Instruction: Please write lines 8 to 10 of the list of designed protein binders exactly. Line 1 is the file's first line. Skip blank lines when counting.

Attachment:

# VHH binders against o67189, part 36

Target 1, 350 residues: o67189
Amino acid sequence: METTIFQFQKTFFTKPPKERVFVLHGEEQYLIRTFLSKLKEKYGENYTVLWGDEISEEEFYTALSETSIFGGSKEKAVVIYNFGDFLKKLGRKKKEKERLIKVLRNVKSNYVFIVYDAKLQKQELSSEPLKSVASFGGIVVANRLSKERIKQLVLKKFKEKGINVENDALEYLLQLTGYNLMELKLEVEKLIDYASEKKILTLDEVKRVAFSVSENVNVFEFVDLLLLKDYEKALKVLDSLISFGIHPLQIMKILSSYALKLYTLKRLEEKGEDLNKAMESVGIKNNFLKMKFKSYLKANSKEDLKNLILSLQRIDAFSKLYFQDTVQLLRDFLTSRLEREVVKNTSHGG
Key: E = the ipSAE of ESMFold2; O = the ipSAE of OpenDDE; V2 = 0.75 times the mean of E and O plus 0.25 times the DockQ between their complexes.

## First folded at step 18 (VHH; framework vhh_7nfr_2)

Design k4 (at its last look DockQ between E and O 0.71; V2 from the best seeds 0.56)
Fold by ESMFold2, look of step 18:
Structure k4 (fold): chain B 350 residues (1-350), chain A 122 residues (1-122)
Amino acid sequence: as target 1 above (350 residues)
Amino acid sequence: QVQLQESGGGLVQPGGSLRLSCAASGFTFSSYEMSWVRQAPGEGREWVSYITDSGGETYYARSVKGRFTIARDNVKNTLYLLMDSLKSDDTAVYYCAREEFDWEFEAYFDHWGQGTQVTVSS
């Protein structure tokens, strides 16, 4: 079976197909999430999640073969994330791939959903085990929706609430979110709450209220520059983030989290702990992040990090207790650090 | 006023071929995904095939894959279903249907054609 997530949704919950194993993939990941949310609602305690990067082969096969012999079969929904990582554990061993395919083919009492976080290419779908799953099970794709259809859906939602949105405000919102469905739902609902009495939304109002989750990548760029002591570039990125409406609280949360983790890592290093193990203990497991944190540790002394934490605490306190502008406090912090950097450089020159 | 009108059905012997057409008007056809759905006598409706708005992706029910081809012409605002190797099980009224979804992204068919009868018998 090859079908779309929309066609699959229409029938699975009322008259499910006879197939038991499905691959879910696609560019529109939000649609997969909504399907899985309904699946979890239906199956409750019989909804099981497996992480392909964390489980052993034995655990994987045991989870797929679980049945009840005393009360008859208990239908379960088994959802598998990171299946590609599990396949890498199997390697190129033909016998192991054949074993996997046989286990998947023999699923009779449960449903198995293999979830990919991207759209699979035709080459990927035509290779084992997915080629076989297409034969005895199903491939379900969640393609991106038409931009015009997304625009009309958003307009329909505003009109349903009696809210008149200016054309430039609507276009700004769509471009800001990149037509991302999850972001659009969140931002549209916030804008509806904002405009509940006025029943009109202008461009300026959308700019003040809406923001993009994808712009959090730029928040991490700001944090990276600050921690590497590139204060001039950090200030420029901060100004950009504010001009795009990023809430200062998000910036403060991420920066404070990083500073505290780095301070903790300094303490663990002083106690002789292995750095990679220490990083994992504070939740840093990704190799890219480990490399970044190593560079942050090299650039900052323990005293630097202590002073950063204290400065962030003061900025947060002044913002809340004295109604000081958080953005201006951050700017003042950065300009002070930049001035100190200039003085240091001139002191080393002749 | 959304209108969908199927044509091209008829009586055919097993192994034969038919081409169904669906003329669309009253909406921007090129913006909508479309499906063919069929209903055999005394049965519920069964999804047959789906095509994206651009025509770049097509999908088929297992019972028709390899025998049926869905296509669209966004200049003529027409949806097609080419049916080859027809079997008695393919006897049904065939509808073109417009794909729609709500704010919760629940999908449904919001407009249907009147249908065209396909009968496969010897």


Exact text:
Structure k4 (fold): chain B 350 residues (1-350), chain A 122 residues (1-122)
Amino acid sequence: as target 1 above (350 residues)
Amino acid sequence: QVQLQESGGGLVQPGGSLRLSCAASGFTFSSYEMSWVRQAPGEGREWVSYITDSGGETYYARSVKGRFTIARDNVKNTLYLLMDSLKSDDTAVYYCAREEFDWEFEAYFDHWGQGTQVTVSS